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Old 18 May 2005, 12:19 pm   #1
bbommarito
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Default Best Quality Setting? / Best CD Ripper?

Okay, let me start this off by saying that I do in fact use Windows...make things easier for the post

Now, here's the thing, I am slowly building my jukebox system. Basically, it's gonna run on a small computer (Shuttle probably) and get hooked directly into my stereo through AV inputs. I'm not concerned about having a portable player for my music (Kind of a waste of time, IMHO) and so Musepack does sound very interesting. So, I have two questions:

First, since I will be eventually doing a direct to stereo hookup, what would be the best quality to encode a Musepack file to? (I am totally lost with the quality settings, too used to MP3s)

Secondly, with my having said that I use Windows, what's a good tool to rip/encode the file to get me the best quality? No need to give me a tutorial, just a point to a program to do it, and I can figure it out the rest of the way.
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Old 18 May 2005, 02:01 pm   #2
Shy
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I renamed your post from "A Couple of Quick Questions" to "Best Quality Setting? / Best CD Ripper?". Please try to make your titles suitable.

There is no "best quality" to encode to because it depends on the material you encode, on your ears and what your demands are. Often entire albums will sound exactly the same as the originals with the --standard or --xtreme settings. In some cases, in some parts you may notice a difference that the --insane quality would usually fix. In rare cases where even --insane doesn't sound identical, --braindead or higher may not either, regardless of higher bitrate.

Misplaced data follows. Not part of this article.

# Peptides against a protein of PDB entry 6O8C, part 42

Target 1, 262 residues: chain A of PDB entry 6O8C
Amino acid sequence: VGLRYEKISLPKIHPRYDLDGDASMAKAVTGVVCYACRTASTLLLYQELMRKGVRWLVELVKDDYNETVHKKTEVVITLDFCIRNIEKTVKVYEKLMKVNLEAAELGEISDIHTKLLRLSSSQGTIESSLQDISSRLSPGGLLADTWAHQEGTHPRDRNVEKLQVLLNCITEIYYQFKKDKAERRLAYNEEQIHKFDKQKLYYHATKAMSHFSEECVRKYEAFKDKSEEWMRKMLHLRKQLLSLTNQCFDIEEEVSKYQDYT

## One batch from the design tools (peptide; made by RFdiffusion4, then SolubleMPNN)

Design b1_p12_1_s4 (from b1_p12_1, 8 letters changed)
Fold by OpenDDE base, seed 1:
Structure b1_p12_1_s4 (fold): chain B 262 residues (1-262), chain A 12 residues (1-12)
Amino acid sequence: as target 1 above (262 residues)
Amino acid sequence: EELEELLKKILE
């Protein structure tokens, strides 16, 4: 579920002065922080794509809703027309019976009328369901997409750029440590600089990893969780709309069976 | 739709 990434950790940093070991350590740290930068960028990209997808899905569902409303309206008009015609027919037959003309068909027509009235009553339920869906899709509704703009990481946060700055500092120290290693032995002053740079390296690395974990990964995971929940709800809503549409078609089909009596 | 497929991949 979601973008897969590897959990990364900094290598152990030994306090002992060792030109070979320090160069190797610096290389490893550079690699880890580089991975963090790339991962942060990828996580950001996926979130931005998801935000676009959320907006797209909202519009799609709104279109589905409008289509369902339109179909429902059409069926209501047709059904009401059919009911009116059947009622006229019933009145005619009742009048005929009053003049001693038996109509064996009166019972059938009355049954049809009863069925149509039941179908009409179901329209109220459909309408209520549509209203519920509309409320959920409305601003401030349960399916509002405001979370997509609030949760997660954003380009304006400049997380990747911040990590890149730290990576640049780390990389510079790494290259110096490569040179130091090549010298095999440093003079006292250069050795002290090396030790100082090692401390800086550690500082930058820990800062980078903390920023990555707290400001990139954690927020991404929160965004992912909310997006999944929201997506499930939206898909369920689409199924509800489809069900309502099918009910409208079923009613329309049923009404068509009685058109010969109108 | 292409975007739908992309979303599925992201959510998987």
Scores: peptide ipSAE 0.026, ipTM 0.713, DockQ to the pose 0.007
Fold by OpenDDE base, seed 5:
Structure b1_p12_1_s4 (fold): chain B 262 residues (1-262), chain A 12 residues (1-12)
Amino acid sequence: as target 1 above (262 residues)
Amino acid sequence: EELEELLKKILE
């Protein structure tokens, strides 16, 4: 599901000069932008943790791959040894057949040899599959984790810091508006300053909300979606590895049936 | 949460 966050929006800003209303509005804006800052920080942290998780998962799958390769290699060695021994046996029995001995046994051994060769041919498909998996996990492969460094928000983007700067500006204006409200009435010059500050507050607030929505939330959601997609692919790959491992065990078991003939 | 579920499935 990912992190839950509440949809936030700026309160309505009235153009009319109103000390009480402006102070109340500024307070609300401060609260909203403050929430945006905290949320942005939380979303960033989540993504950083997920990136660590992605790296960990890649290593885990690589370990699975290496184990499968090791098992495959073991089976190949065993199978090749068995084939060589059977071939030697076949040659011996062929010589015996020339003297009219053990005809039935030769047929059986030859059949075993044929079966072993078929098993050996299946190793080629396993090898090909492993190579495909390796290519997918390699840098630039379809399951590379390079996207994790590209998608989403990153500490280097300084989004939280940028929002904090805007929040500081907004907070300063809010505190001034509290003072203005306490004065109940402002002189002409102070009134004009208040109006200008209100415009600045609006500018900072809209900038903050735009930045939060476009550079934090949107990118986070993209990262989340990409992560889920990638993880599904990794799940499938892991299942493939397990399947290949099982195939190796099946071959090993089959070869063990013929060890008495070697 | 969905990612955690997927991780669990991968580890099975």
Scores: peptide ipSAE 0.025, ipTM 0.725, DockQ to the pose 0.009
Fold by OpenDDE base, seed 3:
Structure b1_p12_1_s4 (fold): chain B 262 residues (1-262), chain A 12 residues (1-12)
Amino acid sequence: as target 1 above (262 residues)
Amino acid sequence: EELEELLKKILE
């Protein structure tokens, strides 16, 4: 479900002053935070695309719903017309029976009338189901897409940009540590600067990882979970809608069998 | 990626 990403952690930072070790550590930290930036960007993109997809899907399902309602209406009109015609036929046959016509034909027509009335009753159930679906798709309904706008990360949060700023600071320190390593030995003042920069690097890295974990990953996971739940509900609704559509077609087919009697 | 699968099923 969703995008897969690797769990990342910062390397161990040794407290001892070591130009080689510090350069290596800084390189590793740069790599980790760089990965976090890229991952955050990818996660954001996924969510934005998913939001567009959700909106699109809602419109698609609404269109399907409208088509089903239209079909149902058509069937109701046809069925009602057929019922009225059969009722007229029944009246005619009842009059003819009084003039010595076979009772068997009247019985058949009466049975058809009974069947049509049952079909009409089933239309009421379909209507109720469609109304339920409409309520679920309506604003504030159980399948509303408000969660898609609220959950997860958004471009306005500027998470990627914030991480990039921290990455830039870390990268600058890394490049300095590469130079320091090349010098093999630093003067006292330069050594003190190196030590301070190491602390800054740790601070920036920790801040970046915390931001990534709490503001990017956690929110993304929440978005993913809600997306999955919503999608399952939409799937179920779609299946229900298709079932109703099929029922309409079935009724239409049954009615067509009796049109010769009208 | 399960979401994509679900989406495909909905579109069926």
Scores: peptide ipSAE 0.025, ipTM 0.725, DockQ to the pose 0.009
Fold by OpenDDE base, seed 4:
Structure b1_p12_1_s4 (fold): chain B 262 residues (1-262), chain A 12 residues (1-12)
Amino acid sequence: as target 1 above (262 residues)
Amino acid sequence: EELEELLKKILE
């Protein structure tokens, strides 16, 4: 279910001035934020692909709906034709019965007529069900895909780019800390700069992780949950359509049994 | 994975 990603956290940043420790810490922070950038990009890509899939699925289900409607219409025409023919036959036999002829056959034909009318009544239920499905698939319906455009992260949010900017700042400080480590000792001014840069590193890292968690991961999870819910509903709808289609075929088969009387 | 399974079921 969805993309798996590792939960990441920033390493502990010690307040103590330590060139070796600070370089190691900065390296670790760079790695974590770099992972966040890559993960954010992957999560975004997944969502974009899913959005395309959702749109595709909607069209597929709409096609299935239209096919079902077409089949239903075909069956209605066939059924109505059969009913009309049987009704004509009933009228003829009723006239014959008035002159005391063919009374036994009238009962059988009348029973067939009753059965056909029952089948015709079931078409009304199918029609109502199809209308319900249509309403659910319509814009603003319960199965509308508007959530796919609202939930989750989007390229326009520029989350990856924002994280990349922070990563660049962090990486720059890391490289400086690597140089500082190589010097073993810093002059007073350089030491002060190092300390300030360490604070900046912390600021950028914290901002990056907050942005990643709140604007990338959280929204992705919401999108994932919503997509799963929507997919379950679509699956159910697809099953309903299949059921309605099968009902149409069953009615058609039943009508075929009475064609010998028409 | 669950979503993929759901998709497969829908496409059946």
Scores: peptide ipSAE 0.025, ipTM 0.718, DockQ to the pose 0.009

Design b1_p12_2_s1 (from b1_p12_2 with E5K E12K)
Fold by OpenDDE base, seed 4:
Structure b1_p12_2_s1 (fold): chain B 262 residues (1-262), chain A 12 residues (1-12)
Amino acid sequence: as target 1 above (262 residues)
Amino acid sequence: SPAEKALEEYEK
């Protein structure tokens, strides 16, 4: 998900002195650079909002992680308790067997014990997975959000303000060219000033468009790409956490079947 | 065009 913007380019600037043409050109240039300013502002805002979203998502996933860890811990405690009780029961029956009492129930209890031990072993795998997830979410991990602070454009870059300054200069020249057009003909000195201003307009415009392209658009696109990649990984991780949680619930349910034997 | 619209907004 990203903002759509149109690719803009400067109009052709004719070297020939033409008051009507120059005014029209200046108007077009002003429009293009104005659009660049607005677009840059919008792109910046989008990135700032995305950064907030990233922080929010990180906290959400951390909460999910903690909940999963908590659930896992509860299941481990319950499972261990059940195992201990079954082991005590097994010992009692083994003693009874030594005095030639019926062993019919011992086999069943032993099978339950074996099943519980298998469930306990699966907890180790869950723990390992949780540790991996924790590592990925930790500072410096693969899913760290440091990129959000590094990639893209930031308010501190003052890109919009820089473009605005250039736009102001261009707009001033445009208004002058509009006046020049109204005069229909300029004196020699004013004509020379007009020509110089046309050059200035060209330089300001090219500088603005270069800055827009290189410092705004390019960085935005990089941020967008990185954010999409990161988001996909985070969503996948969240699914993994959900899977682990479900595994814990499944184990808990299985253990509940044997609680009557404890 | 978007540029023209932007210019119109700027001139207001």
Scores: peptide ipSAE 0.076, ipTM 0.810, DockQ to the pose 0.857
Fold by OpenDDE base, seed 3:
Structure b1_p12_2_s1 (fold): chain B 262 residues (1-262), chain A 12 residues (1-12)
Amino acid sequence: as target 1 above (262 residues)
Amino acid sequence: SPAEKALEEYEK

The best overall quality to encode to if you require the very best transparency without a too high bitrate is --insane.
But keep in mind that you really should try to hear for yourself and not listen blindly to anyone. Not everyone has very good hearing and some people would prefer to compromise a few fractions of the audio, that you may often not notice under normal listening conditions, to get a lower bitrate.

As for best ripper, Exact Audio Copy has the most advanced error detection/correction and includes detailed logging and things like the ability to read a track for testing and then reading it to disk and getting a CRC for each read for further assurance of accuracy. EAC is sometimes not 100% accurate either, but it's more accurate than others. We provide a short guide for configuring EAC to encode MPCs.
Links to more programs are on our site.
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Old 27 March 2006, 12:17 pm   #3
Anaqim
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I know the thread is old but nevertheless i strongly suggest you try and listen yourself before you make a decision on the quality.

If you are anything like me who think that Lame APS sounds good then perhaps you will find that --standard will more than cover your needs.

I am not able to hear any difference between --standard and original in the way i listen to music. Maybe, just maybe I could hear something if I would do a listening test and really look for the "mistakes". But thats so far away from how i listen to music so it means nothing to me.

I've read that in any case, --standard is better than any MP3 encoding sinpmly because its a very well tuned sub-band encoder.

It was created to be "perfect" 99.9% of the times and thats more than good enough for me.

I love the space saver --standard gives me over other settings and formats so i can recommend it strongly and i honestly feel that people sometimes tend to "talk it down" a bit just because its named --standard.

Which audio lover would publically claim to be music lover and yet say that a "standard" preset sounds excellent when it exist other presets with fancy names like "xtreme", "insane" and "braindead" ? :-)

Oh and just to stir up some lossless fuzz...whats the point to have such spacegobblers when MPC does it just as well? If i'd want to use uncompressed material i'd just listen to the CDs as they are. MPC is a no brainer to me but lossless is a big popularized question mark

Trust your own ears!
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